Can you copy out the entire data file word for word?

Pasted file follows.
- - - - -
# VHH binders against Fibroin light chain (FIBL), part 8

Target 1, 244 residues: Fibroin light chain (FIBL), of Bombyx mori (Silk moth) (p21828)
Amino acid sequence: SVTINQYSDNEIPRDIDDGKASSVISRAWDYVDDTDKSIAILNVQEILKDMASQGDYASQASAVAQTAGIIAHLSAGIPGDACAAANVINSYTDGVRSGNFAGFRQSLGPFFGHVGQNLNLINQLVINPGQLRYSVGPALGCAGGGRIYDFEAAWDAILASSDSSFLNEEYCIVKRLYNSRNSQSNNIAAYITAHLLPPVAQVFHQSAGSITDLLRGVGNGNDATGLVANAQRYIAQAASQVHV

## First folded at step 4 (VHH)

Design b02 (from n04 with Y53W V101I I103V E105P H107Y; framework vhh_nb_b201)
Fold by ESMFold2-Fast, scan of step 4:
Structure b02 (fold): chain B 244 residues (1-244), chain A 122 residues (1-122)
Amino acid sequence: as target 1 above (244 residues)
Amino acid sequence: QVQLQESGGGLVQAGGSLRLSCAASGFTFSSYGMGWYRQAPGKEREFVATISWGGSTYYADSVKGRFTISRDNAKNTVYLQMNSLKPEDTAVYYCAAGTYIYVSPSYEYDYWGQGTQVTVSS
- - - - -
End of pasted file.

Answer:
# VHH binders against Fibroin light chain (FIBL), part 8

Target 1, 244 residues: Fibroin light chain (FIBL), of Bombyx mori (Silk moth) (p21828)
Amino acid sequence: SVTINQYSDNEIPRDIDDGKASSVISRAWDYVDDTDKSIAILNVQEILKDMASQGDYASQASAVAQTAGIIAHLSAGIPGDACAAANVINSYTDGVRSGNFAGFRQSLGPFFGHVGQNLNLINQLVINPGQLRYSVGPALGCAGGGRIYDFEAAWDAILASSDSSFLNEEYCIVKRLYNSRNSQSNNIAAYITAHLLPPVAQVFHQSAGSITDLLRGVGNGNDATGLVANAQRYIAQAASQVHV

## First folded at step 4 (VHH)

Design b02 (from n04 with Y53W V101I I103V E105P H107Y; framework vhh_nb_b201)
Fold by ESMFold2-Fast, scan of step 4:
Structure b02 (fold): chain B 244 residues (1-244), chain A 122 residues (1-122)
Amino acid sequence: as target 1 above (244 residues)
Amino acid sequence: QVQLQESGGGLVQAGGSLRLSCAASGFTFSSYGMGWYRQAPGKEREFVATISWGGSTYYADSVKGRFTISRDNAKNTVYLQMNSLKPEDTAVYYCAAGTYIYVSPSYEYDYWGQGTQVTVSS